On defense, Delaware State was better but still bad. The Hornets left a Wolverine wide open on Michigan's first three possessions, and that wouldn't be the last time that happened. Plus, the concept of staying between the man and the basket was difficult, too:

Michigan did pretty much whatever it wanted to do on offense. If it wasn't for a four-minute stretch in the first half during which the Wolverines missed a bunch of wide-open shots, they would have averaged much more than 1.23 PPP against Delaware State.

Now, the Hornets sit at 345th out of 351 on KenPom, and that even seems too high.

2. D.J. Wilson Joined Derrick Walton on the Injury Report

On Friday, John Beilein informed us that there was a mystery injury that wasn't Derrick Walton's sprained left ankle or Spike Albrecht's troubled hips that had been suffered during Thursday's practice. On Saturday, it was revealed that the injury belonged to D.J. Wilson, who didn't dress for the Delaware State game and had his right foot in a boot:

According to Beilein, Wilson sprained his right ankle and will miss one to two weeks:

Wilson hadn't been playing much before he sprained his ankle, averaging only 3.5 MPG in his last four games as Ricky Doyle and Moritz Wagner earned the chunk of minutes at center, but it's yet another injury for the Wolverines that reminds us far too much of last season. The good news is Michigan should breeze through its next three games like it did against Delaware State, so Wilson has 17 days until the Big Ten opener to return to 100 percent. The bad news is that U-M must be healing, not adding to its walking wounded.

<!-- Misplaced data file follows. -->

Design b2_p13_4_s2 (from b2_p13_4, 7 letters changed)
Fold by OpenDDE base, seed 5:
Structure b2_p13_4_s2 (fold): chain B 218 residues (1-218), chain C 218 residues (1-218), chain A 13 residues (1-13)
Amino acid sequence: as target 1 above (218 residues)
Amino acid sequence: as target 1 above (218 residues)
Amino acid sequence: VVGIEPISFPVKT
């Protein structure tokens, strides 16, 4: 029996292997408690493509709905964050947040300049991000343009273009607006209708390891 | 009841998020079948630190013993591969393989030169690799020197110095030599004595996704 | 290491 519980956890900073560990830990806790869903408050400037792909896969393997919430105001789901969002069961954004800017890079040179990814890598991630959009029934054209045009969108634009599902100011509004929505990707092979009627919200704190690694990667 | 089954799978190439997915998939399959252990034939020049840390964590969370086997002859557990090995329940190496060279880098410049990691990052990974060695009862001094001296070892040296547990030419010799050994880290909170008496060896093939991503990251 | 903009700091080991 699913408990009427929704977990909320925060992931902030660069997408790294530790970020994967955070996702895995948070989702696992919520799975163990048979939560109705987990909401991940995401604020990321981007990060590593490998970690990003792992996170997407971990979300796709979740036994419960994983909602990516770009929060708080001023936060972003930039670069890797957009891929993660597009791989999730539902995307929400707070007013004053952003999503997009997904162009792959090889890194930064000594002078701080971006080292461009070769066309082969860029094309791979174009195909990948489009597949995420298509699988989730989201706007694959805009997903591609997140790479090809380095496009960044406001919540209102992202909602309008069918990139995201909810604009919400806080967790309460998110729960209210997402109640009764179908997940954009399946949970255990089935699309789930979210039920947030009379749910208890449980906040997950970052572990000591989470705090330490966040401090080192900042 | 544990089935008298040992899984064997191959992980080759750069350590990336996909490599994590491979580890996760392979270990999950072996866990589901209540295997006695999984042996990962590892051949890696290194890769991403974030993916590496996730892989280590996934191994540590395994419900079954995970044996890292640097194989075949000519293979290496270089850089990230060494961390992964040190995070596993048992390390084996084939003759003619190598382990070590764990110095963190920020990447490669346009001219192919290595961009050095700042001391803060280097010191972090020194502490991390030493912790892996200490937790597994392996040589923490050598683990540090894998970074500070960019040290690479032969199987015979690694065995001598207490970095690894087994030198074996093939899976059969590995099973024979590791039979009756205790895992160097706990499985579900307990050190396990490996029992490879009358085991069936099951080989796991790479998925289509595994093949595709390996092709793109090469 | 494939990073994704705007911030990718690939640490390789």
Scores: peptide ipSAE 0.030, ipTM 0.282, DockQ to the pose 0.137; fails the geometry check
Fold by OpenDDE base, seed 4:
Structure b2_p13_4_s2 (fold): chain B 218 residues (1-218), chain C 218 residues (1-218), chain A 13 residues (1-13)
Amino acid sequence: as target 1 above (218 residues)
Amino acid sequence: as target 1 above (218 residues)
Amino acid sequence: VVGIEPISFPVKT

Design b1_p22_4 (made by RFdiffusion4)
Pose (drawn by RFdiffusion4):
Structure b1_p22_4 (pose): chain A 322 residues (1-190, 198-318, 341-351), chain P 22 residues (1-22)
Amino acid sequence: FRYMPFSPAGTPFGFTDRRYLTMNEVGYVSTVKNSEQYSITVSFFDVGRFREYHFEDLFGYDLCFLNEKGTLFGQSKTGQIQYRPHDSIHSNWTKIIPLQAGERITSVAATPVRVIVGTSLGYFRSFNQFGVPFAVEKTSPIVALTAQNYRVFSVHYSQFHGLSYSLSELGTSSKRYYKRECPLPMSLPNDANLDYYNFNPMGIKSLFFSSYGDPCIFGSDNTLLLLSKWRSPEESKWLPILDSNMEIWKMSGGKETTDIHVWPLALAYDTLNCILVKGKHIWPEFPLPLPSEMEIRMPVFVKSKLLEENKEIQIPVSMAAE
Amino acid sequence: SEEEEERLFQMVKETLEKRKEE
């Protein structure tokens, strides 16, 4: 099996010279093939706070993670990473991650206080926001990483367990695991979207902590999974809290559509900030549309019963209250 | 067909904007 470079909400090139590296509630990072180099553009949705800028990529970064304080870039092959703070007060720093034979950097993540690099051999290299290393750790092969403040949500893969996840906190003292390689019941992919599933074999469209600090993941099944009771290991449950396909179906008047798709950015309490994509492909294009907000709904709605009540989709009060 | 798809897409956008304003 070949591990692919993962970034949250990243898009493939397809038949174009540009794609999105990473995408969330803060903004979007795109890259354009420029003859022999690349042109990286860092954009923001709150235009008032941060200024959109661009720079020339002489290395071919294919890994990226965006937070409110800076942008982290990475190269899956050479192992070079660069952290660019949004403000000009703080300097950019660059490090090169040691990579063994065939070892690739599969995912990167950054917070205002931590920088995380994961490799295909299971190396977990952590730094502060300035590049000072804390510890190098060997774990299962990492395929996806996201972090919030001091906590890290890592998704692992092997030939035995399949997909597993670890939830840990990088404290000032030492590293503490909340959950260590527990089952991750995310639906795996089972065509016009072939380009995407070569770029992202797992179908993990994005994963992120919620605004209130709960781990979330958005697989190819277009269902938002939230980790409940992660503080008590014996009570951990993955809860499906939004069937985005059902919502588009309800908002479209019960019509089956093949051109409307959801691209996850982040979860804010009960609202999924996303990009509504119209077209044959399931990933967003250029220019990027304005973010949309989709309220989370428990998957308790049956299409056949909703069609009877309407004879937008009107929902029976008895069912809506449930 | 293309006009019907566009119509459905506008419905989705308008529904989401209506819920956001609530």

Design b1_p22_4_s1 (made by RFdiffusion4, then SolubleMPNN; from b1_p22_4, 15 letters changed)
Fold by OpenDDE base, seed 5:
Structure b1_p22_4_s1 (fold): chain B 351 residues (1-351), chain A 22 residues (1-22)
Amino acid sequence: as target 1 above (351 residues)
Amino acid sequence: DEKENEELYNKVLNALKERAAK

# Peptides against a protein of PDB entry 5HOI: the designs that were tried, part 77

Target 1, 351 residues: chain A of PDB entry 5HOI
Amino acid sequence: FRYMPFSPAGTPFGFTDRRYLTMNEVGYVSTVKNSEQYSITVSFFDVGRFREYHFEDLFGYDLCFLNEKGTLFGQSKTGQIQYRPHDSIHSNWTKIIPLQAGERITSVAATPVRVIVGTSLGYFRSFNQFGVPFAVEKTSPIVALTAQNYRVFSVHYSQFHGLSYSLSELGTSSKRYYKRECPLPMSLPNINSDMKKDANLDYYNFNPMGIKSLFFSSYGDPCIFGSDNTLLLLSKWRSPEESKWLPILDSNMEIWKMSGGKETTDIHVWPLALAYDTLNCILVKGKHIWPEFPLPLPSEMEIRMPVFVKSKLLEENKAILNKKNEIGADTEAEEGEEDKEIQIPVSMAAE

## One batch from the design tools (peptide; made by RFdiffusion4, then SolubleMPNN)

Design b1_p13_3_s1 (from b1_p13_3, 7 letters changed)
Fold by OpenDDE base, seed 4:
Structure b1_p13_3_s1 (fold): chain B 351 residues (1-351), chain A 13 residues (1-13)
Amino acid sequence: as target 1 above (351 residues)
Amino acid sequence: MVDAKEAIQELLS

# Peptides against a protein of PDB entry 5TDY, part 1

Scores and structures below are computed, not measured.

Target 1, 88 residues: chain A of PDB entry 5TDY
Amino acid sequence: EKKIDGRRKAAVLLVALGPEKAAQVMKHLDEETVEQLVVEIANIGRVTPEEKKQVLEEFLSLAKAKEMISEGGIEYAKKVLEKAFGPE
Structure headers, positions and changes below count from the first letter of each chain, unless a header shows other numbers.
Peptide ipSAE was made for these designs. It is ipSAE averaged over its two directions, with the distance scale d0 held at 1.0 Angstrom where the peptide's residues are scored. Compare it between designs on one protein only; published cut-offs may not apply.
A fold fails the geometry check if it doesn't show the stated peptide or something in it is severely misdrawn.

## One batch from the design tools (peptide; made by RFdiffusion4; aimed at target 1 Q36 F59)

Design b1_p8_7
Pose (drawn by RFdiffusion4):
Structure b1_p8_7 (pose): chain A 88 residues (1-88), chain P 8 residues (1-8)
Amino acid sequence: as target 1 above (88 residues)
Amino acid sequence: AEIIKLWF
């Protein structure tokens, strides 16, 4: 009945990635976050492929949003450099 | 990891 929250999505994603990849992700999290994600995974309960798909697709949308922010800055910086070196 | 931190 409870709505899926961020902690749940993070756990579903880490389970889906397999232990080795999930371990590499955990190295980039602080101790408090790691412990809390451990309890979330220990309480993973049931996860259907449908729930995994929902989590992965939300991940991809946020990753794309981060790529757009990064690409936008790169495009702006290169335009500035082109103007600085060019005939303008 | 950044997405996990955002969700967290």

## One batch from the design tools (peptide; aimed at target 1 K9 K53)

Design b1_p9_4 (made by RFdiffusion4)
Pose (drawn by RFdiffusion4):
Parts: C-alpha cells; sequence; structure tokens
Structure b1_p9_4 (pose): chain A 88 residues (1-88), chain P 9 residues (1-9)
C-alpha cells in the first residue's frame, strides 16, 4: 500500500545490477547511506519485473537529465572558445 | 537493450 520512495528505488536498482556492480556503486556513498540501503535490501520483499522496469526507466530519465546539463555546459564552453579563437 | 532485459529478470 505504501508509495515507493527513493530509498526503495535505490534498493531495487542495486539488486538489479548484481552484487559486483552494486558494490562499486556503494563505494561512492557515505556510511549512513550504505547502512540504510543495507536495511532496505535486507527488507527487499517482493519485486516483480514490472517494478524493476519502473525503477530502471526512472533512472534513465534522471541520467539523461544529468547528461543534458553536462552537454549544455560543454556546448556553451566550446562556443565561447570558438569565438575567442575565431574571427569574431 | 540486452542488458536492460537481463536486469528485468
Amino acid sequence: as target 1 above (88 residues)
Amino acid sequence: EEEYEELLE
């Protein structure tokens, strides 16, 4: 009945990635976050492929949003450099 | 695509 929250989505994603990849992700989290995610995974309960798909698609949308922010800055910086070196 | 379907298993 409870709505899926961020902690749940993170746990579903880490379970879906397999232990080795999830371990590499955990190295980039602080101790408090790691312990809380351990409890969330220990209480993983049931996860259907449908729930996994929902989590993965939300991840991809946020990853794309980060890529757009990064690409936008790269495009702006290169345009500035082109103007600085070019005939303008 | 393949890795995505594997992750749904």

3. Duncan Robinson Made His First Career Start

John Beilein made a change to the starting lineup and inserted Duncan Robinson for Aubrey Dawkins. This was a move I had touched on after the Houston Baptist game:

[...] I wouldn't be surprised if Robinson continues to cut into Dawkins' time. Both players are threats from the three-point line, but Robinson is a machine. He's made 59.5 percent of his threes, including 14-of-21 (66.7 pct.) in his last three games, and owns the third-best offensive rating (155.5) in the country. Dawkins' three-point percentage (47.8 pct.) is nothing to scoff at, but he's disappeared against Michigan's top-100 opponents, averaging only 5.3 PPG and not posting an offensive rating higher than 100 against Xavier, UConn, Texas, or North Carolina State. Further, Robinson has been much better dishing the ball to teammates for assists -- he really likes the backdoor bounce pass -- and not turning it over. He's been the better wing for Michigan's offense so far.